7 top tips you NEED to succeed in year 12

Person writing in a book in front of a computer

So you’ve just started Year 12. It can be an extremely nerve-wracking time, but there are certain tried and tested habits and techniques that you can use to make your final year of high school much less stressful. Here are 7 tips to keep in mind as you progress through Year 12!

1. Discover subject specific study techniques!

While it’s great to have a stash of broad study techniques, different subjects usually require tweaking in terms of how you study for them. This can be due to differences in content volume, content style and even your attitudes towards that subject. So invest time into looking for effective study techniques for your unique combination of subjects.

For example, most science subjects usually have a study design that contains all the information you will need to know to answer the questions on the exam. So if you’re studying a science subject, use the study design as a reference when revising for assessments and exams. For a language subject, most of your study may be concentrated into practicing essay writing and speaking in the language. Consult a tutor or a past student to get more ideas about how to study for your particular subjects!

2. Have a balanced lifestyle from the very beginning of the year 

Although going into Year 12 is scary, don’t just throw out all your extracurriculars and hobbies! It’s important to have a balance throughout the year to prevent burn out later on. Try making a list of the hobbies that you enjoy most. Ensure that you schedule them into your week so that you maintain this important balance between study and leisure. 

3. Don’t be afraid to seek out support when you need it!

It is not a sign of weakness to admit that you need a little extra support when it comes to your final year of high school. A great way to get support is to get a tutor or a mentor who can offer you subject-specific advice, exam and assessment techniques as well as plenty of support for you throughout the year. The benefit of having a recently graduated tutor is that they have gone through the same experiences as you, not too long ago! They will likely have experiences and advice that can really help you in your own educational journey.

4. Reframe the way you view “failure”

Despite putting in the work, not everything will turn out amazingly in Year 12. Although this can be quite a disheartening experience, it is important to reframe your mindset to view “failures” as opportunities for learning. Fostering this growth mindset ensures that you are continually improving in your work! Try to focus on what you did well in your assessment as well as what you can improve. Take time to process what was good about what you did so you can keep demonstrating these in your next assessment. Keep an open mind and contact your teachers to get more specific advice about where to improve and exactly how to do it.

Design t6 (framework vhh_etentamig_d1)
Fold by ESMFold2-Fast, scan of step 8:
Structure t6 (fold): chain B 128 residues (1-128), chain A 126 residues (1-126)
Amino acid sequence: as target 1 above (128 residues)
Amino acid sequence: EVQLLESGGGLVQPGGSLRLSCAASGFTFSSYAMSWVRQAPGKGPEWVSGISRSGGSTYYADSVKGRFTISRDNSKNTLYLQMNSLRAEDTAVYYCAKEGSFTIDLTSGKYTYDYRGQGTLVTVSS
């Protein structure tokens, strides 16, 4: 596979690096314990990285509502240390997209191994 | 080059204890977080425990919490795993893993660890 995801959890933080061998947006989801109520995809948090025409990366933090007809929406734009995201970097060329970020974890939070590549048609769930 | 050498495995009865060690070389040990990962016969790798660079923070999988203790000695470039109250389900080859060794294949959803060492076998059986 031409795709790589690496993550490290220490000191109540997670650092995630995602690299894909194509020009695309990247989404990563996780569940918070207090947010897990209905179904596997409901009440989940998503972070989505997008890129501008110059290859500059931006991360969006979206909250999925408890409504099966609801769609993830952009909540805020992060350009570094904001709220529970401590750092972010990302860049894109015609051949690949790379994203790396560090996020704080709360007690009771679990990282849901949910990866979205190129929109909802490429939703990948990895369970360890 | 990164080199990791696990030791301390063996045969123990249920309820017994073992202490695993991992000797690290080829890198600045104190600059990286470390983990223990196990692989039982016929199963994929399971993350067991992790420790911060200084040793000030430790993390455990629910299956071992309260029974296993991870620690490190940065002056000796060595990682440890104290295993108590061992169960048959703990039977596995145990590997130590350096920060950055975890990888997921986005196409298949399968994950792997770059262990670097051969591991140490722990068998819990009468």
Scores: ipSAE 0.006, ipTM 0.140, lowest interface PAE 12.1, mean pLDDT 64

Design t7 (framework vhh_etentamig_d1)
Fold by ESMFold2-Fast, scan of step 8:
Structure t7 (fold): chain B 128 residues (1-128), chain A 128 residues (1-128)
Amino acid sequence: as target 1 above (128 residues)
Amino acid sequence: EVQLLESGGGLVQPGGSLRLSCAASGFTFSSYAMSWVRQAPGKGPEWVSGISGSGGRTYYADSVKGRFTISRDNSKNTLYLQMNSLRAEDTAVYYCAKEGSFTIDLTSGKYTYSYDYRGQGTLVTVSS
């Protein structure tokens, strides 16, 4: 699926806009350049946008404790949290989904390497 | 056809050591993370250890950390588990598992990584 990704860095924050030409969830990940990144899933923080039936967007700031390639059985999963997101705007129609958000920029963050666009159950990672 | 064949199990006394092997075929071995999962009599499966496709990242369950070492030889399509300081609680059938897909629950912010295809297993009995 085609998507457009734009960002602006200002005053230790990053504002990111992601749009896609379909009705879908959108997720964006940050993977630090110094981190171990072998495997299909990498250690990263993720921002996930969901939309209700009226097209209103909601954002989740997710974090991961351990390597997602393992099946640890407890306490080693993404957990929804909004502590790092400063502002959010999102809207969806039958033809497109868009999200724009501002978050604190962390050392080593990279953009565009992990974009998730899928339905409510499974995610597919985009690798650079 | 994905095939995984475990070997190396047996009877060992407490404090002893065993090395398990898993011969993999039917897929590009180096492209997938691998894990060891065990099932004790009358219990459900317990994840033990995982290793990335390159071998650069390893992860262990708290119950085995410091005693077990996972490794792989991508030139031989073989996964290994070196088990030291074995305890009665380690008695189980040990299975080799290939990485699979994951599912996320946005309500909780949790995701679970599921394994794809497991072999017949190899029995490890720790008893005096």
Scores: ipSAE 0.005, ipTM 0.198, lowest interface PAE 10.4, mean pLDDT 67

5. Find ways that encourage you to enjoy learning

There’s no doubt that when you are interested in the content, you are more likely to actually want to learn and master it. So why not find out ways to make all your subjects interesting for you? For example, you can connect the content in your subject to your own interests and hobbies. 

Do you love sport? Then connect human biology content to how it helps your favourite athlete compete in their sport. This may increase your curiosity in your work and motivate you to learn for the sake of improving your knowledge.

6. Revise, revise, revise

It’s not rare for students to leave their revision up until a few months before exams…or even the last few weeks. The most underrated study technique is to regularly practice what you have learnt so that you better understand it, and don’t have to relearn it when it comes to the exam. Although constant revision may seem daunting, it can simply be done through doing exam questions each week from the topics you have already learnt and mastered. By doing so, you are challenging your brain to recall information which is exactly the skill you need when it comes to your end of year exams.

7. Create smaller goals for every big goal

It’s great to have overarching goals for the year and your future. However, if you stop there, it’s likely that you’ll feel totally overwhelmed by them! The solution is to write smaller goals under each of your big goals. For example, if you really want to achieve a certain score for English, write smaller goals that will help you accomplish this. For example, you may strive to write an essay a week and get detailed feedback from your teacher. This breaks your goals down, so that they are more tangible and achievable.

Written by

  • Sharnica is a medical student at Monash University. Passionate about Biology and Chemistry in particular, she tutors a range of VCE students and is excited to continue to pursue her interests through studying Medicine.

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